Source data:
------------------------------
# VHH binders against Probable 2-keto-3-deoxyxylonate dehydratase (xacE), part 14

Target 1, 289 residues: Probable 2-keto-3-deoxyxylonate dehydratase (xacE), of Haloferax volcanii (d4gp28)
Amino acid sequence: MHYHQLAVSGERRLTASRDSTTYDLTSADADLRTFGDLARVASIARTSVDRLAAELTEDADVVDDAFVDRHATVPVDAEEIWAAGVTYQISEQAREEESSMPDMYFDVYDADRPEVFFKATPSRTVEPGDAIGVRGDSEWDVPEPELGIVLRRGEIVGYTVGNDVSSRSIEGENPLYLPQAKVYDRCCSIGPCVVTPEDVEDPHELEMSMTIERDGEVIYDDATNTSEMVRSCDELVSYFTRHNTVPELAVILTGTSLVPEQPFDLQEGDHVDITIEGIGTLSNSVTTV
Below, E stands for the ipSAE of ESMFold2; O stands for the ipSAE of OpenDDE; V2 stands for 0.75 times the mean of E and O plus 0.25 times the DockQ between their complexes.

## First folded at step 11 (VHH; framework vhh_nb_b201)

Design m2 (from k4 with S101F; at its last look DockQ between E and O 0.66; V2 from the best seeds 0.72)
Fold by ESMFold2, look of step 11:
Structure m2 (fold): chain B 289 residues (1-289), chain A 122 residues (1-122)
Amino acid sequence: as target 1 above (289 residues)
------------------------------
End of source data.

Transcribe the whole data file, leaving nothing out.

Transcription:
# VHH binders against Probable 2-keto-3-deoxyxylonate dehydratase (xacE), part 14

Target 1, 289 residues: Probable 2-keto-3-deoxyxylonate dehydratase (xacE), of Haloferax volcanii (d4gp28)
Amino acid sequence: MHYHQLAVSGERRLTASRDSTTYDLTSADADLRTFGDLARVASIARTSVDRLAAELTEDADVVDDAFVDRHATVPVDAEEIWAAGVTYQISEQAREEESSMPDMYFDVYDADRPEVFFKATPSRTVEPGDAIGVRGDSEWDVPEPELGIVLRRGEIVGYTVGNDVSSRSIEGENPLYLPQAKVYDRCCSIGPCVVTPEDVEDPHELEMSMTIERDGEVIYDDATNTSEMVRSCDELVSYFTRHNTVPELAVILTGTSLVPEQPFDLQEGDHVDITIEGIGTLSNSVTTV
Below, E stands for the ipSAE of ESMFold2; O stands for the ipSAE of OpenDDE; V2 stands for 0.75 times the mean of E and O plus 0.25 times the DockQ between their complexes.

## First folded at step 11 (VHH; framework vhh_nb_b201)

Design m2 (from k4 with S101F; at its last look DockQ between E and O 0.66; V2 from the best seeds 0.72)
Fold by ESMFold2, look of step 11:
Structure m2 (fold): chain B 289 residues (1-289), chain A 122 residues (1-122)
Amino acid sequence: as target 1 above (289 residues)